Automated Vehicles Bill to receive Royal Assent: The IMI urges government to urgently understand automotive aftermarket skills requirement


New IMI data shows ADAS upskilling is not currently keeping pace with UK car parc level 2 autonomy, ringing alarm bells for a safe future of fully automated vehicles

The Automated Vehicles Bill 2024 is set to receive Royal Assent, providing a pathway to the future of autonomous travel within the UK. However, the Institute of the Motor Industry, the professional body representing the interests of those working in the automotive sector, believes there is still work to be done to ensure the funding is available for the upskilling required to work on and calibrate automated vehicles for safe use.  

The IMI’s latest data shows that at the end of March 2024 there were 4,150 technicians qualified to work on vehicles with level 2 autonomy, representing just 2% of all UK technicians. Level 2 autonomy is the pre-cursor to fully automated vehicles and currently 12% of the UK car parc features some form of advanced driver assistance systems (ADAS). Therefore, even before fully automated vehicles become available there is a serious road safety risk.

“The Automated Vehicles Bill 2024 addresses the liability issues of automated vehicles for manufacturers and insurers and provides a positive pathway for the introduction of this new form of mobility that could be empowering for so many”, explained Hayley Pells, Policy Lead at the IMI. “Clearly this is just the first step, and the IMI is keen to ensure that future legislation also takes into account the skills that will be crucial in the aftermarket for safe use of automated vehicles.  

“The automotive aftermarket – the dealers, workshops and technicians that maintain and repair vehicles - should be congratulated for its ability to adapt and respond to changing innovation and technology; how it has upskilled to meet the needs of electric vehicle drivers is testament to that commitment. However, the rapidly growing parc of vehicles fitted with some form of ADAS is putting a sector already facing a significant skills gap under further pressure. We expect half of the vehicles on the road to feature ADAS as soon as 2032, but at the current rate of certification this will represent a significant and dangerous skills gap for the industry. And that’s even before we think about the introduction of fully automated vehicles.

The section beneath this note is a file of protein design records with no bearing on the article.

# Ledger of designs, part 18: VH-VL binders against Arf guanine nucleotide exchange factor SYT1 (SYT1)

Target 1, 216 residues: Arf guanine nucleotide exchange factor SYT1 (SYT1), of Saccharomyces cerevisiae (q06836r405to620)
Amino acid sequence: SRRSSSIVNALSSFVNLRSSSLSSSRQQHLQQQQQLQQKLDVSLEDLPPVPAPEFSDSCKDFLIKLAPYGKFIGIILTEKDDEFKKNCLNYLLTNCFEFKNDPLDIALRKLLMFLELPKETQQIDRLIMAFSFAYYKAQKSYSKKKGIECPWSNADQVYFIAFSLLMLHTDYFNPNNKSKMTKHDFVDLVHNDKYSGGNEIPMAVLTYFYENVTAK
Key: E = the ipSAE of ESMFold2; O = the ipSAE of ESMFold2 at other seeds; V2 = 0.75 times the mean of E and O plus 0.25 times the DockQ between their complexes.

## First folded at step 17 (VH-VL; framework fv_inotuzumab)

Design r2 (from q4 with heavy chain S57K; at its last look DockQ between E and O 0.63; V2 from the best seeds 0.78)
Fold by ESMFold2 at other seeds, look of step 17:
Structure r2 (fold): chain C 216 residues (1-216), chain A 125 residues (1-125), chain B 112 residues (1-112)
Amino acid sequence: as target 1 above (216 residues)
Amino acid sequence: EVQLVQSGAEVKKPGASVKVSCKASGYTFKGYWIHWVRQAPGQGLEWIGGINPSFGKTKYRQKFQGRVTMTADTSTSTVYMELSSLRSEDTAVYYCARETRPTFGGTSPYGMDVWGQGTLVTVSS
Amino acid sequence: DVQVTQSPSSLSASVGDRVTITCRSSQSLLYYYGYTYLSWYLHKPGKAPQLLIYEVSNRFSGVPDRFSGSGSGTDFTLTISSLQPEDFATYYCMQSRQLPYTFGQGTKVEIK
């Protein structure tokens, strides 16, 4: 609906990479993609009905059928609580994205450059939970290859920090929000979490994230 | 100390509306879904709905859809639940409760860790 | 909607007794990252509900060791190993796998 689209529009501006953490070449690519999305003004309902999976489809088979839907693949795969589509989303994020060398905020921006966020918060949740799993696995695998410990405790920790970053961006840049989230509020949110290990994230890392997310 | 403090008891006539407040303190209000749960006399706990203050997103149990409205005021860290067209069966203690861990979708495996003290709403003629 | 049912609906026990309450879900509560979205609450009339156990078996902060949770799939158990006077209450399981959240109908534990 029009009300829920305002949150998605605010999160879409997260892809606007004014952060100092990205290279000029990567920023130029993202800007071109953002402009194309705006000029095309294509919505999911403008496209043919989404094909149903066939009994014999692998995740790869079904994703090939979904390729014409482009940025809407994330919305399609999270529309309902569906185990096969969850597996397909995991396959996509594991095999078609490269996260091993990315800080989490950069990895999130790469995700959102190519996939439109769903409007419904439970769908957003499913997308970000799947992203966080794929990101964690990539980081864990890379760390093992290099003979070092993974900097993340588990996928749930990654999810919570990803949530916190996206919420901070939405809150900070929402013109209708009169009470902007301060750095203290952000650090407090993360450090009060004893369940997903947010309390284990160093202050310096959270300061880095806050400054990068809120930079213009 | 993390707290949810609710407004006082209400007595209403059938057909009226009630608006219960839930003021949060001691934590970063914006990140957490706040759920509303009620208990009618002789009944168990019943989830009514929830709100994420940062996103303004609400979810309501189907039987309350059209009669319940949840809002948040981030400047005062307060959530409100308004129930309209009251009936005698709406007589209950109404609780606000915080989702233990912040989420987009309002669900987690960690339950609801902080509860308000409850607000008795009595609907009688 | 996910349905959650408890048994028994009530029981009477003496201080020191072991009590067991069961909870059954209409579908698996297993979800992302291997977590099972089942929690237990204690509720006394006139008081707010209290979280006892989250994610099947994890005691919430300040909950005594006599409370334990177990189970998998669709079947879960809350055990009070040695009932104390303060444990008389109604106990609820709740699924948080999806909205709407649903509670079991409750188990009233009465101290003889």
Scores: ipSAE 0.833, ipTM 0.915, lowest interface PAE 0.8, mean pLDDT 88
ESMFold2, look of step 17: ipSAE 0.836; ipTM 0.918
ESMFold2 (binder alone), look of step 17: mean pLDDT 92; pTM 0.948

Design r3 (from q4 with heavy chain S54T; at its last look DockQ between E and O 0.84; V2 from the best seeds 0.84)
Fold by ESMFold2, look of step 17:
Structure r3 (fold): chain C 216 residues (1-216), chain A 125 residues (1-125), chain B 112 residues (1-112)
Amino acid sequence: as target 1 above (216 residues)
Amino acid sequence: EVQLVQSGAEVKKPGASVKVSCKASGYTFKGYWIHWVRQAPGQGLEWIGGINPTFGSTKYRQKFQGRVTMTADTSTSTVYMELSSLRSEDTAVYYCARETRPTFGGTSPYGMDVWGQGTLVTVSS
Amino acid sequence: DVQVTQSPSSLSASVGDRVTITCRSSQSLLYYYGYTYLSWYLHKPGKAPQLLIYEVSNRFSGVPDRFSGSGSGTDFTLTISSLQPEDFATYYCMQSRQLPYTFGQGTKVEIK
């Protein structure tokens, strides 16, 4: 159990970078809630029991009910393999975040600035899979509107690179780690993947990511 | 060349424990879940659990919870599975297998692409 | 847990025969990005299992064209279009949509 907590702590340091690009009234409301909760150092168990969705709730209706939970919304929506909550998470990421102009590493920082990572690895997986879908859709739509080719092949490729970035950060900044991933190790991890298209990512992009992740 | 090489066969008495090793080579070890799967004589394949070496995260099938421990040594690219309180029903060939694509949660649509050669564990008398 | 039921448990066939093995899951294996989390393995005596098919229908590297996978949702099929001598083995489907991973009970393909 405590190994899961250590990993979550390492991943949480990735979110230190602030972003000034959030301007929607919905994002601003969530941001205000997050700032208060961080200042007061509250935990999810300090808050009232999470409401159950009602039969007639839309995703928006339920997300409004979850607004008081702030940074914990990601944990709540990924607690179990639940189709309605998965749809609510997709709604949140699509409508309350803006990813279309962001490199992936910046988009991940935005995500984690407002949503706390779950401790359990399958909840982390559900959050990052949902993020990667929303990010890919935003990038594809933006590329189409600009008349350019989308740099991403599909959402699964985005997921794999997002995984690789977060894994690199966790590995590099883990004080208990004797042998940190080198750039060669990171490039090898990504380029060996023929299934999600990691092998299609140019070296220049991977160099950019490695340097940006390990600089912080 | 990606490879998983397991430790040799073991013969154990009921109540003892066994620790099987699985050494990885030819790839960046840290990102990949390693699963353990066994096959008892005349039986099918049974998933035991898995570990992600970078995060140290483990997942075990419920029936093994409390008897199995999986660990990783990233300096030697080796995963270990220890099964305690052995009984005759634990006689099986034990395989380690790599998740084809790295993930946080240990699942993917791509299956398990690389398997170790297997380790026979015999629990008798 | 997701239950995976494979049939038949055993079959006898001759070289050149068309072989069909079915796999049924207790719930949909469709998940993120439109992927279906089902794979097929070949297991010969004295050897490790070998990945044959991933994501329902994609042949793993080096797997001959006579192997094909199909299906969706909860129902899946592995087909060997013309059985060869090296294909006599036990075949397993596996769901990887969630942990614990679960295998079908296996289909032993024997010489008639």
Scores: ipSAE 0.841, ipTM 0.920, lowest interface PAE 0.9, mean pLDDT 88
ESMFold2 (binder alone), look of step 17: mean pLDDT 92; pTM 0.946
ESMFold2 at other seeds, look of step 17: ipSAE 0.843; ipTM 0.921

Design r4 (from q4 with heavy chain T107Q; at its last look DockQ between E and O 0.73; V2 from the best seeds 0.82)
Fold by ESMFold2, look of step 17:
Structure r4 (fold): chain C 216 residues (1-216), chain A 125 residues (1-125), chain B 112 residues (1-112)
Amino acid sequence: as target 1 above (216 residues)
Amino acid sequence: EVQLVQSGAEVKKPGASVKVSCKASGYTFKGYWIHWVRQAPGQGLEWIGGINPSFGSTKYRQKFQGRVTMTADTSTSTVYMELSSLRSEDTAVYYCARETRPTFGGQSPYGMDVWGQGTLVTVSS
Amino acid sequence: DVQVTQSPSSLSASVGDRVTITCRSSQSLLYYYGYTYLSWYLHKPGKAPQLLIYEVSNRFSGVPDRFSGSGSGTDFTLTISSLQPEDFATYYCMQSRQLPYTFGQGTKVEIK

“Failure to maintain and update these high-tech systems, many of which are designed to keep road users safe, really could be a matter of life and death. To ensure checks are carried out accurately, we desperately need more technicians to be trained to work on vehicles with this technology. We are therefore urging government and policymakers to ensure there’s the funding and infrastructure to support the essential upskilling.”

ADAS technology is a vital part of the journey towards fully automated vehicles, focusing initially on increasing safety and convenience without taking full control away from the driver. Systems such as lane assist, adaptive cruise control and self-parking allow the vehicle to control steering, acceleration and braking. If not properly maintained and serviced by a fully qualified technician, these systems present a potentially fatal risk to drivers, passengers and other road users.

The IMI launched Level 2 and Level 3 ADAS qualifications in 2022. The IMI TechSafe recognition program provides independent assessment and recognition of the technical competence of technicians working in the UK automotive sector. IMI TechSafe identifies a member’s professionalism and safe working practice in the field of electric vehicles (EV) and other safety-critical vehicle systems such as Autonomous or Advanced Driver Assistance Systems (ADAS).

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